It's during film festivals, when everyone and their mother is reporting on the latest movies, that I feel the most redundant. As a journalist among hundreds of other press, I feel like it's especially difficult to break through the clutter and make my voice or view or reporting be heard. In our current media-glutted society, where everyone's interview with film director X is nearly identical to everyone else's interview with film director X, you have to wonder: What is the point?
But then I stumbled upon Jamie Stuart's first New York Film Festival video dispatch: witty, strange, artful and kind of eye-winkingly pretentious in a manner appropriate to the New York Film Fest, the video is utterly different than everything else that's out there. At the same time as Stuart reveals the pomp and passion of the NYFF, he also manages to undercut the whole thing. His exclusive Wes Anderson interview reveals little concrete details about the director, but that seems to be the point. What interview really does?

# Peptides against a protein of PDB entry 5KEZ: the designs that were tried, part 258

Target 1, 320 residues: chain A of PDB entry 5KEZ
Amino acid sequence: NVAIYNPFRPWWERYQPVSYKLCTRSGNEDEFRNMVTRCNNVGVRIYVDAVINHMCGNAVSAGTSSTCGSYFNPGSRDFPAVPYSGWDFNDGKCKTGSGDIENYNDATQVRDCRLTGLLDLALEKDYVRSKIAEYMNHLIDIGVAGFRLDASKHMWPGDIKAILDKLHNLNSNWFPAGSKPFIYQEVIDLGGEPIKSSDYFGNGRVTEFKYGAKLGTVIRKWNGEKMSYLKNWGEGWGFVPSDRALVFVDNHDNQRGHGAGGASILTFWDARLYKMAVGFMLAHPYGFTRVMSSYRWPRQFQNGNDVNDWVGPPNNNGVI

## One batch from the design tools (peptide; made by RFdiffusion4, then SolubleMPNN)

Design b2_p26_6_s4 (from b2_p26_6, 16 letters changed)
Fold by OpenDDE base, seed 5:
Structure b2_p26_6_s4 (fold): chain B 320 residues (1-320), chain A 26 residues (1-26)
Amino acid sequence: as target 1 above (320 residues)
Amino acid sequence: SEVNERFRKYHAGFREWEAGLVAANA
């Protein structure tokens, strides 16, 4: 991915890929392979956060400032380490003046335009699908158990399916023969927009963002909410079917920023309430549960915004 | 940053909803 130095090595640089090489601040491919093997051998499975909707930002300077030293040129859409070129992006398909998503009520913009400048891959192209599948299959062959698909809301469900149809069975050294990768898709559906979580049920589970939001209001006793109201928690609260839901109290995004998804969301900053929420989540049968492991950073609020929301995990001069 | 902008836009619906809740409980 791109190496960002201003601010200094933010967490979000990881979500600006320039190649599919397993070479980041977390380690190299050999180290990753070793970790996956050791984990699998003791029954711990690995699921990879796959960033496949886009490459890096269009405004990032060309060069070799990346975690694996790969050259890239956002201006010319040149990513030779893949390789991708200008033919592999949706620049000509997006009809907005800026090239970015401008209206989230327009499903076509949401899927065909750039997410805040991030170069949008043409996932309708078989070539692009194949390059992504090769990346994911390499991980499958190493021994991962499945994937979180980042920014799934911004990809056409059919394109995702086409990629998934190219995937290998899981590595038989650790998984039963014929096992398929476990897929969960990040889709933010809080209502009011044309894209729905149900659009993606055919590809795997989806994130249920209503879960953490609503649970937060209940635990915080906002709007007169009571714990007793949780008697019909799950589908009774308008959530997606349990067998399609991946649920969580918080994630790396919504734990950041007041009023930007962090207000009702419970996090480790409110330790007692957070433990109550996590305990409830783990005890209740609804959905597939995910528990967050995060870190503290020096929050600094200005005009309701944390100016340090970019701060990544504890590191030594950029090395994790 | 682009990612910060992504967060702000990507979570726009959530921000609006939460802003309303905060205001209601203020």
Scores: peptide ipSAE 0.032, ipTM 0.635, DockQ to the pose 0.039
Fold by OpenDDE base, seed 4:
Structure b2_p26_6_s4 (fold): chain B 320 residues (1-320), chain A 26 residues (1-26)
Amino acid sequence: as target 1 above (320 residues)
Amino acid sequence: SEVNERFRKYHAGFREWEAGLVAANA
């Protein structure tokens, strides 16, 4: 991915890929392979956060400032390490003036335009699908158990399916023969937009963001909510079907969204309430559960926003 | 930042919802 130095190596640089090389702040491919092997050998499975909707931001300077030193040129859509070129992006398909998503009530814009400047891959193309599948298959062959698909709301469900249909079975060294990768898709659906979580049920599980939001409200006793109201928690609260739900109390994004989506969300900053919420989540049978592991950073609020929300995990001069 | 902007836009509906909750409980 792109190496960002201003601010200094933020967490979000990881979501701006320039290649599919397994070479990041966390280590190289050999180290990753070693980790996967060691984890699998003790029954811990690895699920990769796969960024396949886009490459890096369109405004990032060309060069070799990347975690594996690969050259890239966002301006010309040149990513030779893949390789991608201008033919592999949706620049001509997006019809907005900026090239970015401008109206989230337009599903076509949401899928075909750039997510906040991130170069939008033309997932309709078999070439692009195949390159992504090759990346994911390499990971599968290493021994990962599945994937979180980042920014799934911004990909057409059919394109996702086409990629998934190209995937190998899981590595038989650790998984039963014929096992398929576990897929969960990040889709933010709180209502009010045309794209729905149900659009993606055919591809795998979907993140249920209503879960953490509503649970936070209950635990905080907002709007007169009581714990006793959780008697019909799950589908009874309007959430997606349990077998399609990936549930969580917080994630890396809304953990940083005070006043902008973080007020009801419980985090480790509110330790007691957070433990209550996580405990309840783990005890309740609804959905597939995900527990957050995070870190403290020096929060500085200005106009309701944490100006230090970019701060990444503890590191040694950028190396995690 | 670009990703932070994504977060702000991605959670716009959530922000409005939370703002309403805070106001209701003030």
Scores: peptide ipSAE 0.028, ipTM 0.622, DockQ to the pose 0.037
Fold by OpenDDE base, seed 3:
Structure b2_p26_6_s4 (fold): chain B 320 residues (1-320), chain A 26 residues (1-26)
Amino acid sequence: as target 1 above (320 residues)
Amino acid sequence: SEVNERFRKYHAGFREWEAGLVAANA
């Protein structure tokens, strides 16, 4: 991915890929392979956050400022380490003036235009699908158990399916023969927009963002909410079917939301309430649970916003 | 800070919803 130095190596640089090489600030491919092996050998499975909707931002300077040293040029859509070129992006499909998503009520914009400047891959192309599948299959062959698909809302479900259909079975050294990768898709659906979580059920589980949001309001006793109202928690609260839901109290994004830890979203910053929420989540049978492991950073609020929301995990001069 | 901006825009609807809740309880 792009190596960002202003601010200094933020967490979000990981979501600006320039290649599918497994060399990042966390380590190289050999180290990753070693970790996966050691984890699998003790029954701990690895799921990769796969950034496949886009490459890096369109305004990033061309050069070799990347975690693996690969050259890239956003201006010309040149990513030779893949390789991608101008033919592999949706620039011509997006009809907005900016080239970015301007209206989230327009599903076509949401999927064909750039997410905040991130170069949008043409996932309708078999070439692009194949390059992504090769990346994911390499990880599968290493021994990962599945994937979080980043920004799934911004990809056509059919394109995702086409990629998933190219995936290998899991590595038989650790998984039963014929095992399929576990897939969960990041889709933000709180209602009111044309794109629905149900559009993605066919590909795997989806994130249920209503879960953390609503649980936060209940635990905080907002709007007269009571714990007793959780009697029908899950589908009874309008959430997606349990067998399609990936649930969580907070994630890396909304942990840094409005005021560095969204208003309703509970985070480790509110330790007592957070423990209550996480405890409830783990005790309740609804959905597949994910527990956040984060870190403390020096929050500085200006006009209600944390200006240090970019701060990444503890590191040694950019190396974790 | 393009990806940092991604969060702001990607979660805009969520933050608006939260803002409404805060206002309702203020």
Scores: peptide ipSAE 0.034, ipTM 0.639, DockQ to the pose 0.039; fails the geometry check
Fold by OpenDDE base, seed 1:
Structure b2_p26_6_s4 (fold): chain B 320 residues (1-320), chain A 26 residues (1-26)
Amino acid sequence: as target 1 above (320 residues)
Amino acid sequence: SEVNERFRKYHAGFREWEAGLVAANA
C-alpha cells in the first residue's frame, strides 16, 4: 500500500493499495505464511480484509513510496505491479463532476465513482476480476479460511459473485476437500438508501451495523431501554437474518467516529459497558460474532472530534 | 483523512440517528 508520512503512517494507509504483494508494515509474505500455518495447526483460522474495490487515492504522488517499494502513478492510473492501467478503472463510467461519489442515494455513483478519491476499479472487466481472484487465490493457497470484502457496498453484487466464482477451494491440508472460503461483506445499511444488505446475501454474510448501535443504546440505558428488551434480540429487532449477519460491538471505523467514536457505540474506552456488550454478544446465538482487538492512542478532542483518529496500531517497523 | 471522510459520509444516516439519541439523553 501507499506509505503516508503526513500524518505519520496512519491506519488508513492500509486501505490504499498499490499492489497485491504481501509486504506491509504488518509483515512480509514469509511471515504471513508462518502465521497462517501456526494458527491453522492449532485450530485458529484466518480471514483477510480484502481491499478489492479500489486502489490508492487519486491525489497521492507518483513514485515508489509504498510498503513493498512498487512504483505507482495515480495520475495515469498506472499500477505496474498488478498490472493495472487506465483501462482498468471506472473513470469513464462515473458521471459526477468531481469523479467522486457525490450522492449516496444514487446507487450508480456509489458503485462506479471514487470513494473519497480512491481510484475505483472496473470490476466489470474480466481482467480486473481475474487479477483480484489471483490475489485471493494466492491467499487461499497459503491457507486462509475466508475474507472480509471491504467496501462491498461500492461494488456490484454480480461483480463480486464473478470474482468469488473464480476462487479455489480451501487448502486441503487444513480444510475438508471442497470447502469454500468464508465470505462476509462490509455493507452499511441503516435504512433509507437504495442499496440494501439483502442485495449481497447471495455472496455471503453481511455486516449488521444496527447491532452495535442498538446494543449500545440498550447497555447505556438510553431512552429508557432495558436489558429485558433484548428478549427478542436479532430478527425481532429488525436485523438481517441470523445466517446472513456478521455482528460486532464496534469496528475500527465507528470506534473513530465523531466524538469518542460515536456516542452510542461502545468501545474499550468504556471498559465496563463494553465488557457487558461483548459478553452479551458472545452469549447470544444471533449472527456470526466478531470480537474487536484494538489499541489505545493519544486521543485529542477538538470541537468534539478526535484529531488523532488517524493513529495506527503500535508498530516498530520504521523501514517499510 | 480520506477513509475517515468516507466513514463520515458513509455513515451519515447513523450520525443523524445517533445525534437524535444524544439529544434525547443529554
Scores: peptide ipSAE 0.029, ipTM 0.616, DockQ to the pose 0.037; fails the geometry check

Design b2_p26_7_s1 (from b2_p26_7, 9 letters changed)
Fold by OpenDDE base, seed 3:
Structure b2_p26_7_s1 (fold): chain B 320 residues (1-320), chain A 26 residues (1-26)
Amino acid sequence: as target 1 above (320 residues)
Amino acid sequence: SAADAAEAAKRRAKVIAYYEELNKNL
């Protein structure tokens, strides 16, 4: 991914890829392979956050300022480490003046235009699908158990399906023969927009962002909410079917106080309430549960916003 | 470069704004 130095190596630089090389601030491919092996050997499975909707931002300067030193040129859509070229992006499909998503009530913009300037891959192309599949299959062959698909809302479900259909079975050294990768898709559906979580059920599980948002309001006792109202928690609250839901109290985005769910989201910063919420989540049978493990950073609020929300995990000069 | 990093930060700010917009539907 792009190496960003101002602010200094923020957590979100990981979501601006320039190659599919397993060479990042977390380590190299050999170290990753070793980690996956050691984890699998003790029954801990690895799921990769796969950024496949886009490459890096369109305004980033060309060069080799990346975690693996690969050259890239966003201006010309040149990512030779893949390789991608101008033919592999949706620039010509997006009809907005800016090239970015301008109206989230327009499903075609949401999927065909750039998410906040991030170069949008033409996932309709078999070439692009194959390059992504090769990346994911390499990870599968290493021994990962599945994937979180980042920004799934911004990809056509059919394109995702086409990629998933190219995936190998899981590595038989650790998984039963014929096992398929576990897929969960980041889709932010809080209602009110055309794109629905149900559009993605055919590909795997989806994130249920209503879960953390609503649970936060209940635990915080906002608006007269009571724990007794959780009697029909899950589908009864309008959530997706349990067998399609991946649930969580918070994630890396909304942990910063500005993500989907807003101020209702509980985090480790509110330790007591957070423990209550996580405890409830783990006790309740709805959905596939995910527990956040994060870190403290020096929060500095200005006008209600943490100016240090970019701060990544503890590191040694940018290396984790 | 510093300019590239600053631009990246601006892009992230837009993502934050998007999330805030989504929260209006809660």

As for my own NYFF first weekend thoughts, I could say how much I believe Ira Sach's "Married Life" -- which brilliantly strides a fine line of self-conscious '50s satire and probing, poignant drama -- has been undersold by critics. Or how the similarly Hitchcock-inflected "4 Months, 3 Weeks and 2 Days" is a haunting portrait of human lies and cruelties. Or how "The Diving Bell and the Butterfly" looks and feels better than it actually is. But you've probably heard all that before.